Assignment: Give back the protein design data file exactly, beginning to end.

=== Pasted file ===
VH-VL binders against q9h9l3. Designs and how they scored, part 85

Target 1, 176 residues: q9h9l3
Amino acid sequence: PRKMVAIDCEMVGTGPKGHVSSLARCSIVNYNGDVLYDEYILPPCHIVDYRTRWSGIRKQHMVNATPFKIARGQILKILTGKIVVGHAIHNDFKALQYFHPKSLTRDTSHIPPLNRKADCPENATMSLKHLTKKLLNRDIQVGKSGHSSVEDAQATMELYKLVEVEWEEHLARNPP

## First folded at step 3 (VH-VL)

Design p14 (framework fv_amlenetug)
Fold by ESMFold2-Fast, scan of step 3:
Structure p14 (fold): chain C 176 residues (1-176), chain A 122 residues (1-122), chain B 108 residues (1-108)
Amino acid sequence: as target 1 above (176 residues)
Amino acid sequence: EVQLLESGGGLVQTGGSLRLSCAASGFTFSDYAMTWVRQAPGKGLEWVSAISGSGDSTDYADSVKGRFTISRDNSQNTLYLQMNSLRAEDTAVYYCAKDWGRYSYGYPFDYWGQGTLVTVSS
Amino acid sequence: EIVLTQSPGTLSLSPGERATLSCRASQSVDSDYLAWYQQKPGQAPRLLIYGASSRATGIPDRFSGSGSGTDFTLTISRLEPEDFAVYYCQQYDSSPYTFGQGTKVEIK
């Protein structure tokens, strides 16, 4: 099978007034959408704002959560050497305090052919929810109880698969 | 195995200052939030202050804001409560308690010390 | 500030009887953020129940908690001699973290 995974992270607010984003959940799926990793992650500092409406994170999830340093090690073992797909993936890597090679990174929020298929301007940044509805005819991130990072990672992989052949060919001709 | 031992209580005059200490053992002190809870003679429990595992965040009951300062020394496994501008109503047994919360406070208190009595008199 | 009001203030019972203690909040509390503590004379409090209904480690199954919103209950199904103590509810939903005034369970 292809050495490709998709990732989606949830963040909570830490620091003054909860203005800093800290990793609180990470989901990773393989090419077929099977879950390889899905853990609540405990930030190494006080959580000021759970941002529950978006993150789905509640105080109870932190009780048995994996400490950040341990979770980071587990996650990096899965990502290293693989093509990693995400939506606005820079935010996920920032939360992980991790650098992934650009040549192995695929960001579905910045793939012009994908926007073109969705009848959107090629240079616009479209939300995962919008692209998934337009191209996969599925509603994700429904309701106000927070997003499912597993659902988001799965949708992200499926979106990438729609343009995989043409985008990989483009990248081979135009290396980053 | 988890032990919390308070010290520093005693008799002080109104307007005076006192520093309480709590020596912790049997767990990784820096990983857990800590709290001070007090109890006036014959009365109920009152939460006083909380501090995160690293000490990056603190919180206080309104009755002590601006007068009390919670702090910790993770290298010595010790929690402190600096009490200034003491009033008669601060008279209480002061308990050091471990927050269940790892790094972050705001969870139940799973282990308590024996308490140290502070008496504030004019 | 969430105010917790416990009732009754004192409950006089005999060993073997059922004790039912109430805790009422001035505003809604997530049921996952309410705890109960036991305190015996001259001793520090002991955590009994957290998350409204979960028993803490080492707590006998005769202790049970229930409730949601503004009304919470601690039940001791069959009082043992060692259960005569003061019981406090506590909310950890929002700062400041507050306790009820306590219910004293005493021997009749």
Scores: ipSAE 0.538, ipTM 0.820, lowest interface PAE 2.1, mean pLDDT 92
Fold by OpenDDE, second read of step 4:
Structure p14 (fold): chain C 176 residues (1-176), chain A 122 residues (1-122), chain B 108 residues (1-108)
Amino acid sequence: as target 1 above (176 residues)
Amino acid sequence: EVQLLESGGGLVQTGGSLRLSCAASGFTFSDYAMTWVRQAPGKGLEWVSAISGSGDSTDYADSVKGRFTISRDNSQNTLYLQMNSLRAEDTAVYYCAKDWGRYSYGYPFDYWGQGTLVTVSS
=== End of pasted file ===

VH-VL binders against q9h9l3. Designs and how they scored, part 85

Target 1, 176 residues: q9h9l3
Amino acid sequence: PRKMVAIDCEMVGTGPKGHVSSLARCSIVNYNGDVLYDEYILPPCHIVDYRTRWSGIRKQHMVNATPFKIARGQILKILTGKIVVGHAIHNDFKALQYFHPKSLTRDTSHIPPLNRKADCPENATMSLKHLTKKLLNRDIQVGKSGHSSVEDAQATMELYKLVEVEWEEHLARNPP

## First folded at step 3 (VH-VL)

Design p14 (framework fv_amlenetug)
Fold by ESMFold2-Fast, scan of step 3:
Structure p14 (fold): chain C 176 residues (1-176), chain A 122 residues (1-122), chain B 108 residues (1-108)
Amino acid sequence: as target 1 above (176 residues)
Amino acid sequence: EVQLLESGGGLVQTGGSLRLSCAASGFTFSDYAMTWVRQAPGKGLEWVSAISGSGDSTDYADSVKGRFTISRDNSQNTLYLQMNSLRAEDTAVYYCAKDWGRYSYGYPFDYWGQGTLVTVSS
Amino acid sequence: EIVLTQSPGTLSLSPGERATLSCRASQSVDSDYLAWYQQKPGQAPRLLIYGASSRATGIPDRFSGSGSGTDFTLTISRLEPEDFAVYYCQQYDSSPYTFGQGTKVEIK
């Protein structure tokens, strides 16, 4: 099978007034959408704002959560050497305090052919929810109880698969 | 195995200052939030202050804001409560308690010390 | 500030009887953020129940908690001699973290 995974992270607010984003959940799926990793992650500092409406994170999830340093090690073992797909993936890597090679990174929020298929301007940044509805005819991130990072990672992989052949060919001709 | 031992209580005059200490053992002190809870003679429990595992965040009951300062020394496994501008109503047994919360406070208190009595008199 | 009001203030019972203690909040509390503590004379409090209904480690199954919103209950199904103590509810939903005034369970 292809050495490709998709990732989606949830963040909570830490620091003054909860203005800093800290990793609180990470989901990773393989090419077929099977879950390889899905853990609540405990930030190494006080959580000021759970941002529950978006993150789905509640105080109870932190009780048995994996400490950040341990979770980071587990996650990096899965990502290293693989093509990693995400939506606005820079935010996920920032939360992980991790650098992934650009040549192995695929960001579905910045793939012009994908926007073109969705009848959107090629240079616009479209939300995962919008692209998934337009191209996969599925509603994700429904309701106000927070997003499912597993659902988001799965949708992200499926979106990438729609343009995989043409985008990989483009990248081979135009290396980053 | 988890032990919390308070010290520093005693008799002080109104307007005076006192520093309480709590020596912790049997767990990784820096990983857990800590709290001070007090109890006036014959009365109920009152939460006083909380501090995160690293000490990056603190919180206080309104009755002590601006007068009390919670702090910790993770290298010595010790929690402190600096009490200034003491009033008669601060008279209480002061308990050091471990927050269940790892790094972050705001969870139940799973282990308590024996308490140290502070008496504030004019 | 969430105010917790416990009732009754004192409950006089005999060993073997059922004790039912109430805790009422001035505003809604997530049921996952309410705890109960036991305190015996001259001793520090002991955590009994957290998350409204979960028993803490080492707590006998005769202790049970229930409730949601503004009304919470601690039940001791069959009082043992060692259960005569003061019981406090506590909310950890929002700062400041507050306790009820306590219910004293005493021997009749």
Scores: ipSAE 0.538, ipTM 0.820, lowest interface PAE 2.1, mean pLDDT 92
Fold by OpenDDE, second read of step 4:
Structure p14 (fold): chain C 176 residues (1-176), chain A 122 residues (1-122), chain B 108 residues (1-108)
Amino acid sequence: as target 1 above (176 residues)
Amino acid sequence: EVQLLESGGGLVQTGGSLRLSCAASGFTFSDYAMTWVRQAPGKGLEWVSAISGSGDSTDYADSVKGRFTISRDNSQNTLYLQMNSLRAEDTAVYYCAKDWGRYSYGYPFDYWGQGTLVTVSS